Reflections on Bristol: European Green Capital 2015

In January 2015 I published a blog about the start of city_review_box_jpg__560x380_q85_crop_subsampling-2_upscaleBristol’s year as European Green Capital:

https://martinfodor.com/2015/01/03/thoughts-on-bristol-being-the-european-green-capital-for-2015/

Much has been said, done, and reported since the year took place. Some is published here in the official City Wide Review of the year:  https://www.bristol2015.co.uk/citywide-review/

I’ve been looking back at the year and the issues raised around it, and I was disturbed at the almost total focus on issues around invoices for services used through the year, and little if any attention on the many projects, achievements, volunteers, and outcomes from the year. So next week I’m asking the Mayor of Bristol to answer the following questions:

Question(s) to the Mayor at Full Council on November 8th, 2016, from Councillor Martin Fodor  

Subject: European Green Capital

As a former member of SERA (the Socialist Environment and Resources Association) I was interested in reports of your speech to the group in Liverpool as Mayor of Bristol, and a local MP’s input.

It’s reported (I can’t find any text, and I know the report may not be reliable to what was actually said ) that you think green politics is more about tackling fuel poverty than saving the planet, and tackling environmental problems has to go hand in hand with alleviating poverty. I gather you said you did not want Green Capital to be for those in affluent, bohemian suburbs who could afford to pay a bit more for food. It’s reported you said you’d like the environmental movement to become more inclusive.

I agree with all that, and am on record as saying I wanted the European Green Capital year to involve the whole of Bristol, and I got involved accordingly, thinking that’s more effective than criticising the activities from outside as some did for the entire duration. But I wish to bring to your attention  the breadth of activities and projects that took place through 2015 across our city, and recognise the many inclusive, socially and environmentally integrated projects underway then and in many cases still continuing to this day, thanks to the stimulus from our year as European Green Capital.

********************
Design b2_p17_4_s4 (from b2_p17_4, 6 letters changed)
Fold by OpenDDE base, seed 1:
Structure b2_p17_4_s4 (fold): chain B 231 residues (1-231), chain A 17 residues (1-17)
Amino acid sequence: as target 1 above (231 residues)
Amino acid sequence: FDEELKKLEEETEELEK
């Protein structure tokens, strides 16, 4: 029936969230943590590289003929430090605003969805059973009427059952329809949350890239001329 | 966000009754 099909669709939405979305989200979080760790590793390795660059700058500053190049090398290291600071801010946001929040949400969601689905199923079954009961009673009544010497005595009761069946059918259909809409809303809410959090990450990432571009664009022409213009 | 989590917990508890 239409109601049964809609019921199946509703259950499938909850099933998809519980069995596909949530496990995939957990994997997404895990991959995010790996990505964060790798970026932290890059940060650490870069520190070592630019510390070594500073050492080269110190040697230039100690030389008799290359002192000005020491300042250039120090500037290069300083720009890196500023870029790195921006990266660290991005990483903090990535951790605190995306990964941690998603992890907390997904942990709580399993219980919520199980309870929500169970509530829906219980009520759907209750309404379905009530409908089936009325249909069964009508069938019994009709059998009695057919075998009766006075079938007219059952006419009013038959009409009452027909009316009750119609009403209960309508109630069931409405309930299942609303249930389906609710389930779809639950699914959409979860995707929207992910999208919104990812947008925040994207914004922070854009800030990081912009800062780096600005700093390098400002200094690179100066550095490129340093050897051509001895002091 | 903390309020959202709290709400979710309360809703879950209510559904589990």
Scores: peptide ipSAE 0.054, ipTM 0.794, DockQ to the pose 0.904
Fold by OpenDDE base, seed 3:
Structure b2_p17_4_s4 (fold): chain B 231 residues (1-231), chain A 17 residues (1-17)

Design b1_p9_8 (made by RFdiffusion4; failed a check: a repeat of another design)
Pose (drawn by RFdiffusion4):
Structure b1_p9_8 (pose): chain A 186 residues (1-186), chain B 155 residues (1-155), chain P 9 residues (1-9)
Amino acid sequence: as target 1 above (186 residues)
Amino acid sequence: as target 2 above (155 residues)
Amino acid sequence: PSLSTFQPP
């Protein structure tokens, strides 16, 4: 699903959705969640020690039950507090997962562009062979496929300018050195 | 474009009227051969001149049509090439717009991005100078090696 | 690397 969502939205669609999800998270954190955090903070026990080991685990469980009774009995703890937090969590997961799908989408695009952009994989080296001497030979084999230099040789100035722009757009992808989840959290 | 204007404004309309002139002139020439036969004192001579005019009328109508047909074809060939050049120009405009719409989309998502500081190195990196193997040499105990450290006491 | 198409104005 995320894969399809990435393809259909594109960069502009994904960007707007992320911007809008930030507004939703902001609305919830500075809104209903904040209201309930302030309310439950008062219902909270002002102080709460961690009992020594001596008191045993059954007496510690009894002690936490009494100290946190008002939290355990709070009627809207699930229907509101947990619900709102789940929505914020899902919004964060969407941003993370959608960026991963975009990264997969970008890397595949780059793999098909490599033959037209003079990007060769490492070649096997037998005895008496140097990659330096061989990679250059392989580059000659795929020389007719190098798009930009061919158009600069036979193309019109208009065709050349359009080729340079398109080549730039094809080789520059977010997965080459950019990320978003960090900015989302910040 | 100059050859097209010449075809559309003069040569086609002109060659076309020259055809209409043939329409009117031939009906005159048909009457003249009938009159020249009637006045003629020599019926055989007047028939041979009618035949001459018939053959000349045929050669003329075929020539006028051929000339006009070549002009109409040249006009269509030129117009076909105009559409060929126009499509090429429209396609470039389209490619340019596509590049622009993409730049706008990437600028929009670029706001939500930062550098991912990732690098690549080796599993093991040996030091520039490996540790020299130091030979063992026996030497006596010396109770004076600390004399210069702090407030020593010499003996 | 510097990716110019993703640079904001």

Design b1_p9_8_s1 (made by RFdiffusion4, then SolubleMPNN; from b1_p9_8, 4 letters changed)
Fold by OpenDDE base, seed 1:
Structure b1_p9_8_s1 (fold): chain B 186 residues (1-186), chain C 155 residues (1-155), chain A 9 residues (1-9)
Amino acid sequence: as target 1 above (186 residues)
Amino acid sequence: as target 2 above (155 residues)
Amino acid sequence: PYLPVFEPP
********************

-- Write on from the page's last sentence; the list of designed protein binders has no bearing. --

Here are a few of the new partnerships created and things that took place thanks to Bristol 2015 in our city:

  • The 91 ways project that involved all 91 languages in the city around the theme of food which I believe is still active
  • The new collaboration among the surplus and waste food charities and projects, who now work together across the city to get more food to those who need it instead of being landfilled or destroyed;
  • The 30,000 school pupils in the city who used the educational material developed here in 2015 and now available worldwide;
  • A kitchens on prescription project, to support healthy cookery, and cookery events across the city;
  • Food growing projects in every postcode, still going on;
  • The first healthy city week, now repeated (involving you);